Risk Based Mortgage Pricing To Be Revealed

Services for Real Estate Pros with Paul Warkow-D.G. Weber Law Associates

In an important move, borrowers will know if their credit score impacted their mortgage rate.

The FTC and Federal Reserve want consumers to be informed if they’re receiving higher interest rates as a result of their credit history.  Beginning in 2011 (no, not 2010), consumers will be notified if they receive less favorable terms on their mortgages because of credit imperfections, according to a notice from the Federal Reserve and FTC.

Consumers with less-than-stellar credit will receive “risk-based pricing” notices when applying for mortgages and other types of loans, assuming their credit scores adversely affect the terms and/or interest rate they ultimately receive.

If you’re subject to risked-based pricing, the borrower will also have access to a free credit report so you can determine what negative information pushed your rate up.  And more importantly, if it’s accurate.

It seems like a good way to empower consumers who often don’t know why they’re receiving interest rates significantly higher than those advertised on TV or the Internet.

Having a better understanding of how your mortgage broker or loan officer came up with your interest rate is definitely a positive for mortgage shoppers, and should make the process all the more transparent.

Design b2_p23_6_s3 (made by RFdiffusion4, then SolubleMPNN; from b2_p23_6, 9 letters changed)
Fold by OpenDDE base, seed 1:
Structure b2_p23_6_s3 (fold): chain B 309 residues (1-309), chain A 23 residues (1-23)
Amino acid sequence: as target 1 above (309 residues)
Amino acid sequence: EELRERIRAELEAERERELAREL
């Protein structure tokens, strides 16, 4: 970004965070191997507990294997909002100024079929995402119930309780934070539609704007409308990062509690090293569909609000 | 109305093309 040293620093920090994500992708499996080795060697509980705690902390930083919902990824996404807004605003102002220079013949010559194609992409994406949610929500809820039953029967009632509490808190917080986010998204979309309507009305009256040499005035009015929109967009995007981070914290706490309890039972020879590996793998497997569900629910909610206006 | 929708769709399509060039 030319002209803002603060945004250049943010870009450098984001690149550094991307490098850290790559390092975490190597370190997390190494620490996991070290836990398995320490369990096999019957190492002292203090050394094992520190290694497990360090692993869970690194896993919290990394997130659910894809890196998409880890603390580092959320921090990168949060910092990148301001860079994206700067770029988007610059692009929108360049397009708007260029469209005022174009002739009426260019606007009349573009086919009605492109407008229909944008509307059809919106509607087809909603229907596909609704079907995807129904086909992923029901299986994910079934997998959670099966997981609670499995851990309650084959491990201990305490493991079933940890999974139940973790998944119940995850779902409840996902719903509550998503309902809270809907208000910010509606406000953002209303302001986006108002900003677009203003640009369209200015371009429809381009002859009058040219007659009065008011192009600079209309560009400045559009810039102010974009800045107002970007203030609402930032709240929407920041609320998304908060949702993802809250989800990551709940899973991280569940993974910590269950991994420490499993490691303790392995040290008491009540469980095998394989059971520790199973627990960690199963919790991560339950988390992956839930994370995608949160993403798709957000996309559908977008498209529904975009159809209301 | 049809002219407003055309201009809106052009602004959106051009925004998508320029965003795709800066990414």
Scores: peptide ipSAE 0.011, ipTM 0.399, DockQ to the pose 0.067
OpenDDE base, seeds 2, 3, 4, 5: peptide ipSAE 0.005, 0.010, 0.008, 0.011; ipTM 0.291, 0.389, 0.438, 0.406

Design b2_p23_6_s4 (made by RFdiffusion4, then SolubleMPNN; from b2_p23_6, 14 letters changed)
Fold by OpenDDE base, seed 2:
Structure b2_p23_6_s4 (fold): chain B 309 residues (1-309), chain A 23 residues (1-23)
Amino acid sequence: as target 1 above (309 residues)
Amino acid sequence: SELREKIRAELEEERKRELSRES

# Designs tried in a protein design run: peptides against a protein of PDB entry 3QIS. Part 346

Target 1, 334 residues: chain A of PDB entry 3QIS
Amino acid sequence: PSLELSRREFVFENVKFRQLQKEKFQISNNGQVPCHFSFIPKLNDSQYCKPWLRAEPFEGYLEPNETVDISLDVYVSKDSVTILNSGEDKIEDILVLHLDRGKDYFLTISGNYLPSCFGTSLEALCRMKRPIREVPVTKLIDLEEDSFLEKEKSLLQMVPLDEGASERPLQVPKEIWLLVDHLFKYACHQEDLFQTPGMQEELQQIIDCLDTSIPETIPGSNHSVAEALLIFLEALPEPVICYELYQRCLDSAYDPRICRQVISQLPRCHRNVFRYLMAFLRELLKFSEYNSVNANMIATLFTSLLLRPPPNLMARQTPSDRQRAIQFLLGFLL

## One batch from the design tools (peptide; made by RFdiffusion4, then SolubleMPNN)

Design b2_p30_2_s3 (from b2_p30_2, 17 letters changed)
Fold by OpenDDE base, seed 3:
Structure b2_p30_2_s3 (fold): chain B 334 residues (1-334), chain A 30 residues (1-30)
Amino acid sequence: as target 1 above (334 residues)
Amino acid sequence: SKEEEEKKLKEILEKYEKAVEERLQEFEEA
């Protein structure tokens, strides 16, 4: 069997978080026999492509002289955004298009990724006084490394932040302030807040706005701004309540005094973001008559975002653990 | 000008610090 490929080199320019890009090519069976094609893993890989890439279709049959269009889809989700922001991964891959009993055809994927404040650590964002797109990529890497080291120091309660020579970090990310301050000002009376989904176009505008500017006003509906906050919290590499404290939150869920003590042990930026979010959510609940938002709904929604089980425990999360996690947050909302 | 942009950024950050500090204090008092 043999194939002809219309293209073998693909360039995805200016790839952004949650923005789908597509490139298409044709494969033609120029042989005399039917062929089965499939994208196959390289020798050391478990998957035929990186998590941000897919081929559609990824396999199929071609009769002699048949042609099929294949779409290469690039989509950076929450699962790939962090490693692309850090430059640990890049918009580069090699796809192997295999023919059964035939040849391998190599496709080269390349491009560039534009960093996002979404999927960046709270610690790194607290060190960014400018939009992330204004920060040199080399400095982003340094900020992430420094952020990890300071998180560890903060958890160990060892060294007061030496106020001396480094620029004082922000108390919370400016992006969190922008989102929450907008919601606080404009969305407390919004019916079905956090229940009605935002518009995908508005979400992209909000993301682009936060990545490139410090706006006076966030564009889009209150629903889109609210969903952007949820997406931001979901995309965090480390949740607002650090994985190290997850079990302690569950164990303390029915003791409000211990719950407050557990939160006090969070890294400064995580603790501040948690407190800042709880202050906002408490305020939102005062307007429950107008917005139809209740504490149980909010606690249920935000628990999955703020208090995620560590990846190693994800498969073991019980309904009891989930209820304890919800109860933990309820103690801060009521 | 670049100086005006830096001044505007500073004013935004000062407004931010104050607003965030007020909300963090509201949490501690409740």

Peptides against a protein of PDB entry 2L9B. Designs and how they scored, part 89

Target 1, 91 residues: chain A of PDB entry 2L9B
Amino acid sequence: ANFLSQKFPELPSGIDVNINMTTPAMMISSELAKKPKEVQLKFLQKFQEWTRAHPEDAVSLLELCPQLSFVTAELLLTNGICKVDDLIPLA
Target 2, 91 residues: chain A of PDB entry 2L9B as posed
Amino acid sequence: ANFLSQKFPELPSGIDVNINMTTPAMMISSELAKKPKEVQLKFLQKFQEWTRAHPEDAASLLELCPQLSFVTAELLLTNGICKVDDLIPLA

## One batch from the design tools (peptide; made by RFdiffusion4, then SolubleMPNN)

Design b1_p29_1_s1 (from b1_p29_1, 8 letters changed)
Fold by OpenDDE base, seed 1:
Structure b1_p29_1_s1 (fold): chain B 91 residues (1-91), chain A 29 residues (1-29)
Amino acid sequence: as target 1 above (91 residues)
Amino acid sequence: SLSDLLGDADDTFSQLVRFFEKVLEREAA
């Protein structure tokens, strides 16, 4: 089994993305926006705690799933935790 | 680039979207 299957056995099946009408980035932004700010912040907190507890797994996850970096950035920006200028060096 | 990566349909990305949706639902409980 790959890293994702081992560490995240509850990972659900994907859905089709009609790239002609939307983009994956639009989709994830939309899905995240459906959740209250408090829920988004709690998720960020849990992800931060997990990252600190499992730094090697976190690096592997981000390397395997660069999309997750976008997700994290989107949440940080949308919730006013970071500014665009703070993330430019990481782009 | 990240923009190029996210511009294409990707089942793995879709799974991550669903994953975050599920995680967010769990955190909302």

Comments (4)

David Monsour
Keller Williams Keystone Realty - Gettysburg, PA
ABR - www.realty-insights.com

Good information.  A lot of people don't understand credit scores and why they are so important.  It will certainly help someone shopping for a mortgage.

Dec 29, 2009 05:00 AM
Michael Gordon - Colorado Springs Mortgage Lender
Peoples Mortgage Corporation - Colorado Springs, CO

Paul, while I agree this information is usefull to borrowers, do we really need another disclosure? The Mortgage Professionals I know will discuss the impact of credit scores with the borrower up front as part of the education process.

Dec 29, 2009 05:08 AM
Paul Warkow
Paul Warkow-D.G. Weber Law Associates - Hauppauge, NY

David-I agree that this information is very helpful

Michael-Although usually I would agree that another disclosure is overkill, I think this information will let a borrower know exactly how much the credit score is costing.  The notice does not say who is obligated to provide the disclosure.

Dec 29, 2009 06:19 AM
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Jan 21, 2010 01:46 AM